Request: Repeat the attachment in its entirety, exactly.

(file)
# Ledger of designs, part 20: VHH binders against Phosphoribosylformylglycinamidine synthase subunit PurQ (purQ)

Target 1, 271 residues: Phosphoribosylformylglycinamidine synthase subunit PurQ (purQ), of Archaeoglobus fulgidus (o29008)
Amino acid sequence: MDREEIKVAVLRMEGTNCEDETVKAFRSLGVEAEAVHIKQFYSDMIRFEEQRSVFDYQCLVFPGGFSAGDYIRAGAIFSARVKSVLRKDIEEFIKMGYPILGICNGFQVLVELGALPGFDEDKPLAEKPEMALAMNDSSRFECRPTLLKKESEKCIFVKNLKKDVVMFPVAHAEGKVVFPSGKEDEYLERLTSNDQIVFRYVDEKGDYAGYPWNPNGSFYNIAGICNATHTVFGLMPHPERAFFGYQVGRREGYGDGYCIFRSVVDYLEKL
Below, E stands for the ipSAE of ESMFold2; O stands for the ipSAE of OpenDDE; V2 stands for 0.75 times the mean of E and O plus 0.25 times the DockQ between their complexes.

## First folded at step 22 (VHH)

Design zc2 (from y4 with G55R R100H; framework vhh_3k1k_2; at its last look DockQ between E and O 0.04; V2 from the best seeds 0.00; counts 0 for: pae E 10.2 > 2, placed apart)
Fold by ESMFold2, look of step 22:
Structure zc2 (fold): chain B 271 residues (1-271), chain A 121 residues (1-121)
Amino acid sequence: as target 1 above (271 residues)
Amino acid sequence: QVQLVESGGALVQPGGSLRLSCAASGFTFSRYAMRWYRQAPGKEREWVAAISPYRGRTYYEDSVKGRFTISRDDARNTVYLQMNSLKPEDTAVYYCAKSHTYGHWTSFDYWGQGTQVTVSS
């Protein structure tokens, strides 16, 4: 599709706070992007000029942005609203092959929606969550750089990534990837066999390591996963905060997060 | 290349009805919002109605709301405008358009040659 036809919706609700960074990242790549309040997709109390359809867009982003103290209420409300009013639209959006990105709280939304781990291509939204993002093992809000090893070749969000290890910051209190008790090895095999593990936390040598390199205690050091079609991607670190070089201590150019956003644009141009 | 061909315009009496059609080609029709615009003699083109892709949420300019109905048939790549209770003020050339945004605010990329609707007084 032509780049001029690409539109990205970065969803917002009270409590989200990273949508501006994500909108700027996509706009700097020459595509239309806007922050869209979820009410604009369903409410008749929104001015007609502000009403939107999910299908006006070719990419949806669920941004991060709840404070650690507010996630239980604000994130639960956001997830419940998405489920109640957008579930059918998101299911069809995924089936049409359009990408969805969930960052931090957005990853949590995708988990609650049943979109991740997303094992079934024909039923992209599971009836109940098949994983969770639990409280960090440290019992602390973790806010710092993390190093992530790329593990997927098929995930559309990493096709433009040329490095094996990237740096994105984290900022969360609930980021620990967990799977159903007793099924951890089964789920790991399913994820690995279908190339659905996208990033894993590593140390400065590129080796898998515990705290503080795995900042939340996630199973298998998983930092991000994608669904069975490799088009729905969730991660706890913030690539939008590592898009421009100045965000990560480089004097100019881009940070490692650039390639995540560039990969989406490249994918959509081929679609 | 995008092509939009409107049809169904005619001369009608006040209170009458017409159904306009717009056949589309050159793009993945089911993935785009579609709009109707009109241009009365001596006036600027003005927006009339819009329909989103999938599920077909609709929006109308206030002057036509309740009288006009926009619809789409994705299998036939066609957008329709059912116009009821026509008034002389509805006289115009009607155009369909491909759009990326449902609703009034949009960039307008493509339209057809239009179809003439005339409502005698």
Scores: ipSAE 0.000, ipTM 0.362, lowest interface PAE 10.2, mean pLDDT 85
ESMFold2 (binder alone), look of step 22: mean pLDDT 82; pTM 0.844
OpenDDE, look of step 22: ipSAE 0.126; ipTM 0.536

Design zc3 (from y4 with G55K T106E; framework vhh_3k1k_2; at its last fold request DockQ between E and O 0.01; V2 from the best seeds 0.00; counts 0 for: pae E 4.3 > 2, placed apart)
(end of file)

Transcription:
# Ledger of designs, part 20: VHH binders against Phosphoribosylformylglycinamidine synthase subunit PurQ (purQ)

Target 1, 271 residues: Phosphoribosylformylglycinamidine synthase subunit PurQ (purQ), of Archaeoglobus fulgidus (o29008)
Amino acid sequence: MDREEIKVAVLRMEGTNCEDETVKAFRSLGVEAEAVHIKQFYSDMIRFEEQRSVFDYQCLVFPGGFSAGDYIRAGAIFSARVKSVLRKDIEEFIKMGYPILGICNGFQVLVELGALPGFDEDKPLAEKPEMALAMNDSSRFECRPTLLKKESEKCIFVKNLKKDVVMFPVAHAEGKVVFPSGKEDEYLERLTSNDQIVFRYVDEKGDYAGYPWNPNGSFYNIAGICNATHTVFGLMPHPERAFFGYQVGRREGYGDGYCIFRSVVDYLEKL
Below, E stands for the ipSAE of ESMFold2; O stands for the ipSAE of OpenDDE; V2 stands for 0.75 times the mean of E and O plus 0.25 times the DockQ between their complexes.

## First folded at step 22 (VHH)

Design zc2 (from y4 with G55R R100H; framework vhh_3k1k_2; at its last look DockQ between E and O 0.04; V2 from the best seeds 0.00; counts 0 for: pae E 10.2 > 2, placed apart)
Fold by ESMFold2, look of step 22:
Structure zc2 (fold): chain B 271 residues (1-271), chain A 121 residues (1-121)
Amino acid sequence: as target 1 above (271 residues)
Amino acid sequence: QVQLVESGGALVQPGGSLRLSCAASGFTFSRYAMRWYRQAPGKEREWVAAISPYRGRTYYEDSVKGRFTISRDDARNTVYLQMNSLKPEDTAVYYCAKSHTYGHWTSFDYWGQGTQVTVSS
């Protein structure tokens, strides 16, 4: 599709706070992007000029942005609203092959929606969550750089990534990837066999390591996963905060997060 | 290349009805919002109605709301405008358009040659 036809919706609700960074990242790549309040997709109390359809867009982003103290209420409300009013639209959006990105709280939304781990291509939204993002093992809000090893070749969000290890910051209190008790090895095999593990936390040598390199205690050091079609991607670190070089201590150019956003644009141009 | 061909315009009496059609080609029709615009003699083109892709949420300019109905048939790549209770003020050339945004605010990329609707007084 032509780049001029690409539109990205970065969803917002009270409590989200990273949508501006994500909108700027996509706009700097020459595509239309806007922050869209979820009410604009369903409410008749929104001015007609502000009403939107999910299908006006070719990419949806669920941004991060709840404070650690507010996630239980604000994130639960956001997830419940998405489920109640957008579930059918998101299911069809995924089936049409359009990408969805969930960052931090957005990853949590995708988990609650049943979109991740997303094992079934024909039923992209599971009836109940098949994983969770639990409280960090440290019992602390973790806010710092993390190093992530790329593990997927098929995930559309990493096709433009040329490095094996990237740096994105984290900022969360609930980021620990967990799977159903007793099924951890089964789920790991399913994820690995279908190339659905996208990033894993590593140390400065590129080796898998515990705290503080795995900042939340996630199973298998998983930092991000994608669904069975490799088009729905969730991660706890913030690539939008590592898009421009100045965000990560480089004097100019881009940070490692650039390639995540560039990969989406490249994918959509081929679609 | 995008092509939009409107049809169904005619001369009608006040209170009458017409159904306009717009056949589309050159793009993945089911993935785009579609709009109707009109241009009365001596006036600027003005927006009339819009329909989103999938599920077909609709929006109308206030002057036509309740009288006009926009619809789409994705299998036939066609957008329709059912116009009821026509008034002389509805006289115009009607155009369909491909759009990326449902609703009034949009960039307008493509339209057809239009179809003439005339409502005698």
Scores: ipSAE 0.000, ipTM 0.362, lowest interface PAE 10.2, mean pLDDT 85
ESMFold2 (binder alone), look of step 22: mean pLDDT 82; pTM 0.844
OpenDDE, look of step 22: ipSAE 0.126; ipTM 0.536

Design zc3 (from y4 with G55K T106E; framework vhh_3k1k_2; at its last fold request DockQ between E and O 0.01; V2 from the best seeds 0.00; counts 0 for: pae E 4.3 > 2, placed apart)